Three books, all written by women in the early 1960s, changed the way we looked at the world and ourselves: Rachel Carson's Silent Spring, Betty Friedan's The Feminine Mystique, and Jane Jacobs's The Death and Life of Great American Cities. All three books created revolutions in their respective spheres of influence, and nothing affected city planning and architecture or the way we think about how life is lived in densely packed urban centers more than Jane Jacobs's far-sighted polemic. This was an era when the urban renewal movement was at its most aggressive, and Jacobs correctly perceived that the new structures that were being built to replace the aging housing of our older cities were often far worse, in both their impact on society and their architectural sterility, than what urban planners identified as the problem. She was ridiculed and pilloried by the establishment, but her ideas quickly took hold, and no one ever looked at what made for livable and viable neighborhoods the same way again.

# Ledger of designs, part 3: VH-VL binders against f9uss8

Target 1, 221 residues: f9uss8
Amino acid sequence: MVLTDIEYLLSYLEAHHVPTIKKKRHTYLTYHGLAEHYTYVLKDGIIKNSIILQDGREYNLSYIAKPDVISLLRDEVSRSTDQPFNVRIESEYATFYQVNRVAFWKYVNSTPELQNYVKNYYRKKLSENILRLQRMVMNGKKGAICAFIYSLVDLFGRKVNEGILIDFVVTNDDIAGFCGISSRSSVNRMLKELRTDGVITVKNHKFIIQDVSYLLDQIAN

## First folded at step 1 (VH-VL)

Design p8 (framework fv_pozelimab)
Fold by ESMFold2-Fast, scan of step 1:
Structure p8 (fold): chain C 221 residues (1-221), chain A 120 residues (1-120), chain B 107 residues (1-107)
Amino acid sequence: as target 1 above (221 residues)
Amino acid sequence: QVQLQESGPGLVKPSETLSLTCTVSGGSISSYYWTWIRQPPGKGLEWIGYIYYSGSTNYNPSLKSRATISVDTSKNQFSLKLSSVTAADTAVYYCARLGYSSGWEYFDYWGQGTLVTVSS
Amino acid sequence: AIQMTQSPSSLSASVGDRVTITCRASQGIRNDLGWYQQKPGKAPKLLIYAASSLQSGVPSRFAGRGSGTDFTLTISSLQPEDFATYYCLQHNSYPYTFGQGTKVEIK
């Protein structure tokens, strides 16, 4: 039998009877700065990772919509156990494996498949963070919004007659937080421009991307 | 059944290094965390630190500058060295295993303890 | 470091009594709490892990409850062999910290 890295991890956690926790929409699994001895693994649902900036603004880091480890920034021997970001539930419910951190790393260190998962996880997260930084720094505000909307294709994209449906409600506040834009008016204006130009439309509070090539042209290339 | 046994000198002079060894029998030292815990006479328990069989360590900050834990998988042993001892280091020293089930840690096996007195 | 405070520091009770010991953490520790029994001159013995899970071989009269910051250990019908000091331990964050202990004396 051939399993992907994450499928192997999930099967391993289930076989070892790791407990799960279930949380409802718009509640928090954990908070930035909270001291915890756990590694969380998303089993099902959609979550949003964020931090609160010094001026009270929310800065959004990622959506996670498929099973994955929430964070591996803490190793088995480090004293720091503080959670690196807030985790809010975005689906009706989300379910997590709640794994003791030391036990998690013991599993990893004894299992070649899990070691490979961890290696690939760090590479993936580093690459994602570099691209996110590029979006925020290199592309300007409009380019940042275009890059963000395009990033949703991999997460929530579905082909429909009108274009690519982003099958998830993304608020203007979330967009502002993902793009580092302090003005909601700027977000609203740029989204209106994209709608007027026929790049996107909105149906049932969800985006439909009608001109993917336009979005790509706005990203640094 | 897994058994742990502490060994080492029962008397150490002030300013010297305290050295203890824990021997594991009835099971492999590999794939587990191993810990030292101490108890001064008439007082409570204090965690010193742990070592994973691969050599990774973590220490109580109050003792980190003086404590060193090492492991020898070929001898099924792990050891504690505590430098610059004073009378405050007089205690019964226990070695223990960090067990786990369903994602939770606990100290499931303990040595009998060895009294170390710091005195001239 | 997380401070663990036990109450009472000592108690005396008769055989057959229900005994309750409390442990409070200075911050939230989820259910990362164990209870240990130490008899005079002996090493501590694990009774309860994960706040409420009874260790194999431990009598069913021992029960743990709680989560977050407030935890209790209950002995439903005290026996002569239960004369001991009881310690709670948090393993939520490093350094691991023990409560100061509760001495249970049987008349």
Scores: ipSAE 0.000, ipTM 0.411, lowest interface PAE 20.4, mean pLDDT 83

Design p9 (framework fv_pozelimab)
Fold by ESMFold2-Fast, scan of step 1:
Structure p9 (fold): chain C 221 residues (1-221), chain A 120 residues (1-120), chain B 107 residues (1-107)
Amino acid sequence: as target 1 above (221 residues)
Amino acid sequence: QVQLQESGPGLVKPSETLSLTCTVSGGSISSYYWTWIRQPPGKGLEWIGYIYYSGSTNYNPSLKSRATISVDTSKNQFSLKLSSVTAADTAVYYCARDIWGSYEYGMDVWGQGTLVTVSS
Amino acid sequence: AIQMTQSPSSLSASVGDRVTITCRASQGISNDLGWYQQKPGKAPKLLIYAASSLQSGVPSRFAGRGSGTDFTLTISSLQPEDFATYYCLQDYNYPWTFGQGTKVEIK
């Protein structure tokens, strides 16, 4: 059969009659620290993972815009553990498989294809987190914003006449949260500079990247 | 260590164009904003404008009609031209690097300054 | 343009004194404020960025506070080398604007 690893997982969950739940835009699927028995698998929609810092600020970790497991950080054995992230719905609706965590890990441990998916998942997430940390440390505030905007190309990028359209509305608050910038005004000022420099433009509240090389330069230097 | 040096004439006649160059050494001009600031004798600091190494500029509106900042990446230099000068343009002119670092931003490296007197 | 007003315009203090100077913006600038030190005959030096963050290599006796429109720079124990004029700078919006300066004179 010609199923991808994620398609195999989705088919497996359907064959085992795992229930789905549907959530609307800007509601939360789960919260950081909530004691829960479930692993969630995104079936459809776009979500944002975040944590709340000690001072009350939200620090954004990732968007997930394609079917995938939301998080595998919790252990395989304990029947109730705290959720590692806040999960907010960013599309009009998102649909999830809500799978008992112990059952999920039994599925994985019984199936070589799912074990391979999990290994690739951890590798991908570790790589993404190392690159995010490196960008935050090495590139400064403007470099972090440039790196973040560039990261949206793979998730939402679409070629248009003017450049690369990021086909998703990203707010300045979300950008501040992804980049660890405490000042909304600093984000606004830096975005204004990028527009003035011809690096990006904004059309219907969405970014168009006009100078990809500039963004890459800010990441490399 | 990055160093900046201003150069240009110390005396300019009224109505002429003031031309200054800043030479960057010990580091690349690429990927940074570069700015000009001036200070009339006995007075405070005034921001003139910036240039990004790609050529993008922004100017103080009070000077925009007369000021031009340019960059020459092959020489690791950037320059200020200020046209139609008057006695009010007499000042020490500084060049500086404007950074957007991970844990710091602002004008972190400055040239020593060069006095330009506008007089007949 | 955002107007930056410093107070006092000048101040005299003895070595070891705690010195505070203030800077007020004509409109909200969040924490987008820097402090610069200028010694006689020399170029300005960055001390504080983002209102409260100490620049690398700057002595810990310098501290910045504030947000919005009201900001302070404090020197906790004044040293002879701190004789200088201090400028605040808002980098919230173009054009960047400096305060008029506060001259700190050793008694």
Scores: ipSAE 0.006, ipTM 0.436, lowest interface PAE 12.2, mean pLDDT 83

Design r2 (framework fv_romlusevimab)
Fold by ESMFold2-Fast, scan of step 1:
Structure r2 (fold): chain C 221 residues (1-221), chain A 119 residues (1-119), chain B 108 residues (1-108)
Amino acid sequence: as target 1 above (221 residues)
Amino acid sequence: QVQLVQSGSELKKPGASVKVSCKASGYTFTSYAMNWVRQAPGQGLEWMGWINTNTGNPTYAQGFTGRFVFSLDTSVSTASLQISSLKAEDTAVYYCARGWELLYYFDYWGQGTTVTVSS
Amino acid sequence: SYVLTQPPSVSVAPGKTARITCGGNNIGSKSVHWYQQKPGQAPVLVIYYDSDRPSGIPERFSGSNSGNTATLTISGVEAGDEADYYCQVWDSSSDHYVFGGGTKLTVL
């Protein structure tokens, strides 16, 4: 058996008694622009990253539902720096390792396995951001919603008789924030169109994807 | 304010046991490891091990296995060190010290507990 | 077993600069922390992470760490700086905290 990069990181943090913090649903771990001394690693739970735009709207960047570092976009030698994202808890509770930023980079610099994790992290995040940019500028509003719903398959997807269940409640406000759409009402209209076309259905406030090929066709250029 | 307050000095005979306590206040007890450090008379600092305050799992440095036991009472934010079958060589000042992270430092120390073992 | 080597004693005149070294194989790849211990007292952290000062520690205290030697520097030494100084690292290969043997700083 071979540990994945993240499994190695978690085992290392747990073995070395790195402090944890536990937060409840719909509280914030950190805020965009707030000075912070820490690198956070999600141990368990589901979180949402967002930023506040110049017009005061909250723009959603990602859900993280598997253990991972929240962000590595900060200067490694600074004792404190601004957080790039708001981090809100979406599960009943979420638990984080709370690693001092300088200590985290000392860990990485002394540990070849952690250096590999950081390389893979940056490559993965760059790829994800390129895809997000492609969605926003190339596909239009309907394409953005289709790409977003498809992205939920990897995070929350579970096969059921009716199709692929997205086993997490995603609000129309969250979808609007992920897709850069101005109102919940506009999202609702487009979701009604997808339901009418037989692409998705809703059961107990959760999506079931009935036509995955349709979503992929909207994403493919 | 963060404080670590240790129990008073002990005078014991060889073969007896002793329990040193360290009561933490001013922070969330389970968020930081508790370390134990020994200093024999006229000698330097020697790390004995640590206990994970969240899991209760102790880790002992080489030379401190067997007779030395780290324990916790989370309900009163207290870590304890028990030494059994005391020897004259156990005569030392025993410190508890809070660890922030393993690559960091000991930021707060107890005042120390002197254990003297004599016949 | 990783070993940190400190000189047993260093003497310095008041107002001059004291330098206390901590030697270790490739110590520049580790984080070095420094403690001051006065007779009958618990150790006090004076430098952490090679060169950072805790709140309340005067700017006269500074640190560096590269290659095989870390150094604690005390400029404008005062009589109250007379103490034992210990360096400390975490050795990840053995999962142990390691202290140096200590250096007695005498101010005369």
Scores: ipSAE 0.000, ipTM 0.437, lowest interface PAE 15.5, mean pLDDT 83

Here is the first book for young people about this heroine of common sense, a woman who never attended college but whose observations, determination, and independent spirit led her to far different conclusions than those of the academics who surrounded her. Illustrated with almost a hundred images, including a great number of photos never before published, this story of a remarkable woman will introduce her ideas and her life to young readers, many of whom have grown up in neighborhoods that were saved by her insights.
It will inspire young people and readers of all ages and demonstrate that we learn vital life lessons from observing and thinking, and not just accepting what passes as conventional wisdom.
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